How To Read and Understand Your Credit Report?
Your credit score has a major impact on your interest rates and your ability to acquire loans, refinance existing ones, rent or buy a house, and a number of other things. This is why it’s so important to be able to check your credit score thoroughly and periodically.
Credit experts recommend that you check your credit score at least once a year or more in unique situations. Unfortunately, many people have difficulty understanding what certain things on their credit score actually mean, let alone navigating through it. We’re here to give you some tips on how to better read and utilize the information on your credit score to help you financially.
What’s On Your Credit Report?
There are a few different elements that you’ll find on your credit report, typically separated into a few different groups including personal, public record, and creditor information.
Your personal information is going to include your name, your social security number, date of birth, employment history, and address..
Your public information includes judgements, liens, and bankruptcies.
Your creditor information is where you’re going to find the bulk of your important data. It will show you the status of your accounts, who those accounts belong to, the balances, recent payments, past due information, and your credit limit.
What Are Adverse Accounts?
Adverse accounts can have a negative effect on your credit. An adverse account might appear because of past due payments, outstanding balances, or more. Adverse accounts are removed after seven years.
Accounts labeled as satisfactory accounts are accounts that have been paid off on time.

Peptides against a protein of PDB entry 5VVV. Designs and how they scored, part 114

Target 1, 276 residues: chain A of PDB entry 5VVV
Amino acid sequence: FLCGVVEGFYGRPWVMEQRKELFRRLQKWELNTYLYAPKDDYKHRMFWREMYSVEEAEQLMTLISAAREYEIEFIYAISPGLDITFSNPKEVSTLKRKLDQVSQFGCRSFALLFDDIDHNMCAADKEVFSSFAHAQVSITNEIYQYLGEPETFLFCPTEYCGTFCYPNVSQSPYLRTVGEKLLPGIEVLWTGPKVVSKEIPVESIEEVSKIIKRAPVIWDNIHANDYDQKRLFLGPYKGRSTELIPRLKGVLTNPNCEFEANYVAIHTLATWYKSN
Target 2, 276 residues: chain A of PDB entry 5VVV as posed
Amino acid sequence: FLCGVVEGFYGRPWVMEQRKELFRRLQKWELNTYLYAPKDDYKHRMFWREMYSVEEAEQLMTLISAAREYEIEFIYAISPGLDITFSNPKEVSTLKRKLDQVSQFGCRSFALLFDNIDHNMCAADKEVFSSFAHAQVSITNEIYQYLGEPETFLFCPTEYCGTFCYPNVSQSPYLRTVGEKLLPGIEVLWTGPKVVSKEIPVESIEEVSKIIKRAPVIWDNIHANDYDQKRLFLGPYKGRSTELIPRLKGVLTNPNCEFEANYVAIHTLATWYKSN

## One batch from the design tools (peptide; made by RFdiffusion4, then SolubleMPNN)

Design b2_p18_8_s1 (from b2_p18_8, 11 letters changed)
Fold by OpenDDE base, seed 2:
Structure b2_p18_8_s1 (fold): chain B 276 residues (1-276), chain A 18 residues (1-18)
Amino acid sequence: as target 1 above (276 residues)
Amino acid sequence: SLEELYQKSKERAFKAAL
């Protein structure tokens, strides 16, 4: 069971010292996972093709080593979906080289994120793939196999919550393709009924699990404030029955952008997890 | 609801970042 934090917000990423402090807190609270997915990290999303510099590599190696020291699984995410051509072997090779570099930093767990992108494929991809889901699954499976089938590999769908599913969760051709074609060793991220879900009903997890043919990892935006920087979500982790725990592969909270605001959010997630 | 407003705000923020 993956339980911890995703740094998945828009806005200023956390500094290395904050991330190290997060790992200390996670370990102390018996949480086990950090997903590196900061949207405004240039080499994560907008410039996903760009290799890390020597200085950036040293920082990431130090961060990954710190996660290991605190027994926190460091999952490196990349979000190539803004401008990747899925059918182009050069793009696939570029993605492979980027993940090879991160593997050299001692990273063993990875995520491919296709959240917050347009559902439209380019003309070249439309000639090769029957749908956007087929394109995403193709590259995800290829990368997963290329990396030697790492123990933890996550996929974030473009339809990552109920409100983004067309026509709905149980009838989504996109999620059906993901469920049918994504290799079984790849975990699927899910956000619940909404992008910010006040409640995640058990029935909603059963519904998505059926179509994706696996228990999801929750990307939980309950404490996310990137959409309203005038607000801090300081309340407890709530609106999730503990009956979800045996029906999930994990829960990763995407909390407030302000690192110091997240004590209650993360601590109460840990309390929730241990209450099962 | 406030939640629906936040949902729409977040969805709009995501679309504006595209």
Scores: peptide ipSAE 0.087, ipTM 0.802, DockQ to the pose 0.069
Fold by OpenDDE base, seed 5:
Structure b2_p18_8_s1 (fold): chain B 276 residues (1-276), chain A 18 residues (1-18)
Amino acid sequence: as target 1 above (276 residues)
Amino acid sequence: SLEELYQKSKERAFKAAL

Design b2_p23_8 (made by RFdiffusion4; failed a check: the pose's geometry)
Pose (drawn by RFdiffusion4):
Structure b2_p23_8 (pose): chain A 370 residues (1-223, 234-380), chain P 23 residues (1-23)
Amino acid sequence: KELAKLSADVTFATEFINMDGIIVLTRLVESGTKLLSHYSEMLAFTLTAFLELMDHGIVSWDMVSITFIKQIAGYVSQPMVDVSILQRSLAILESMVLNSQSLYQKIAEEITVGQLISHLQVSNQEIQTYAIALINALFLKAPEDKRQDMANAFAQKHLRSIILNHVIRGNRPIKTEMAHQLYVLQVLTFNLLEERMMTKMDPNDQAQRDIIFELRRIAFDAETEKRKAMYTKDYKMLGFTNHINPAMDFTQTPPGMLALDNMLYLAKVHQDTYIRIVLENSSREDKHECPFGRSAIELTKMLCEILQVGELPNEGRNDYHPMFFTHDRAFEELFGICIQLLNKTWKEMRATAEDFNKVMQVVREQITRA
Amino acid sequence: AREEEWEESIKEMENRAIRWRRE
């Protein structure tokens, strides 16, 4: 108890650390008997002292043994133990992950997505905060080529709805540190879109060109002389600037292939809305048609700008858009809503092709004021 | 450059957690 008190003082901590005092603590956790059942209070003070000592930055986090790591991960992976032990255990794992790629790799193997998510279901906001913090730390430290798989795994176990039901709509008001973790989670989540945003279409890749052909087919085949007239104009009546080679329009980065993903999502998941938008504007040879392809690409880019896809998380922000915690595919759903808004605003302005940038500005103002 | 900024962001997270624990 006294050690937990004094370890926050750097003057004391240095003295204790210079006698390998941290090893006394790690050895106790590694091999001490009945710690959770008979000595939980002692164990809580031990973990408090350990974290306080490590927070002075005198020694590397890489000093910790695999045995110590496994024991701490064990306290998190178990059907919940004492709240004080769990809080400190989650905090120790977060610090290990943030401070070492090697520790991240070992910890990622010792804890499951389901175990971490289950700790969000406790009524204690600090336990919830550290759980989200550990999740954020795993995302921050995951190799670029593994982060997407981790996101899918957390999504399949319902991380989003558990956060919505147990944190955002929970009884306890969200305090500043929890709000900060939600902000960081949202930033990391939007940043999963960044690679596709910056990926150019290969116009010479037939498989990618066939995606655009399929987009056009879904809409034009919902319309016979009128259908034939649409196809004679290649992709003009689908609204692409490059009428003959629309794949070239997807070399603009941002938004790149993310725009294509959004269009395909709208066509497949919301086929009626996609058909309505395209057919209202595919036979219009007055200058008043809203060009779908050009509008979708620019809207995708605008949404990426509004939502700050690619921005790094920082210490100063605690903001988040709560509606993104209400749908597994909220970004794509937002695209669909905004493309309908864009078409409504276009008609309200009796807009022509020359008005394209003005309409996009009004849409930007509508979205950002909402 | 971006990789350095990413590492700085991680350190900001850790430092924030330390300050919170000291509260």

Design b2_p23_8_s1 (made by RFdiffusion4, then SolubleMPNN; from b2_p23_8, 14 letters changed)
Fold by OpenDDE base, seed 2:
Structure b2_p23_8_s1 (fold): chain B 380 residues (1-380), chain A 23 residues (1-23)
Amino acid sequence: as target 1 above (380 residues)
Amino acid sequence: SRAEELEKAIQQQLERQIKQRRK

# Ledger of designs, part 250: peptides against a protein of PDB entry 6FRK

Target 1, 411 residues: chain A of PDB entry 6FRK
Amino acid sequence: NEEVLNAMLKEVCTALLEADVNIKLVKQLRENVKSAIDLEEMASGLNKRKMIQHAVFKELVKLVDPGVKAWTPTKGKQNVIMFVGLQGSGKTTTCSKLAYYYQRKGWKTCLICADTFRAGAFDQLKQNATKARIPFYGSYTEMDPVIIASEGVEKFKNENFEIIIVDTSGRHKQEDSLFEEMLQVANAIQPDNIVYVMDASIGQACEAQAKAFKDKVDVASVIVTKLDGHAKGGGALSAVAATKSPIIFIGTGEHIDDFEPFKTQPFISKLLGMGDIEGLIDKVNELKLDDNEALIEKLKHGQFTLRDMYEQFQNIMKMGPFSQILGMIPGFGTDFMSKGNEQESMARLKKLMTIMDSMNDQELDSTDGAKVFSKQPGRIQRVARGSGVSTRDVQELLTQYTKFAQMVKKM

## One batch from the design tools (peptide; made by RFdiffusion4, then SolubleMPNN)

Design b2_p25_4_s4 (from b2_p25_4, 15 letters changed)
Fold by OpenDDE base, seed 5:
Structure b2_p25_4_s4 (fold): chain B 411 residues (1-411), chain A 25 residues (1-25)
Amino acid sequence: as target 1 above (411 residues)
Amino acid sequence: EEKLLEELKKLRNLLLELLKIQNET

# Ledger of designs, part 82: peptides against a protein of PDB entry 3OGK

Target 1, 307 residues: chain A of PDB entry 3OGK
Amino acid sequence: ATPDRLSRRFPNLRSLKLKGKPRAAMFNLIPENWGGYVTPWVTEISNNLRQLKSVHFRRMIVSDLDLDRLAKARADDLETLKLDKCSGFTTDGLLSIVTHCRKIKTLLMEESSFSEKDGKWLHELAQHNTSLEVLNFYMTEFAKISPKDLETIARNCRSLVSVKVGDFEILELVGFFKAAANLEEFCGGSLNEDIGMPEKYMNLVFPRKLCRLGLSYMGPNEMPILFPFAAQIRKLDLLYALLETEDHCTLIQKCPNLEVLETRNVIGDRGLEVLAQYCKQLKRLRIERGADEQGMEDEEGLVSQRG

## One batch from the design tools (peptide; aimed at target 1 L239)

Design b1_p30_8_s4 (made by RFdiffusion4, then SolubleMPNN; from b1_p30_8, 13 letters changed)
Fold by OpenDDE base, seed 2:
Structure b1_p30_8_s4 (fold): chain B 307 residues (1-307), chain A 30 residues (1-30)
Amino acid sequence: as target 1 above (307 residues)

Revolving accounts are typically credit cards. The cool thing about revolving accounts is that you don’t have to pay them every month in full. You can instead revolve your credit and pay interest on those revolved amounts.
Installment Accounts are loans most of the time and are those that have fixed payments over fixed periods of time.
Open Accounts are the least common type of account, though you have to pay your balance in full at the end of each billing cycle. Those payments, however, can change each month.
The Credit Inquiries section includes businesses or individual entities who have reviewed your credit report. This might include banks, mortgage lenders, or student loan lenders, depending on your specific history.
Inquiries are typically separated into a few different categories:
Hard Inquiries are those that are made by different lenders when you apply for loans or lines of credit. When applying for a loan or dealing with hard inquiries, you don’t want to have too many within a short period of time, as that can negatively affect your credit score.
Soft Inquiries are those that are made by you when you check your own credit or when an agency pre-approves you.
Credit Report Codes
Having an understanding of different codes on your credit score can help you to read it with ease. Here are a few must-know codes:
PAID – The account balance has been paid off in full
CHARGOFF – An unpaid balance has been charged off and the creditor is no longer looking for you to pay off your balance.
CURR ACCT – This current account is in good standing
CUR WAS 30-2 – This account is current, though has been over 30 days late two times
COLLECT – This account has has been sent to collections; very past due
Reading your credit score doesn’t have to be hard. Follow our little guide, remember the terms, and you’ll be on your way to successfully reading and understanding the information that can be useful to your financial future.
Do you have any tips or tricks on reading your credit score? Let us know in the comments!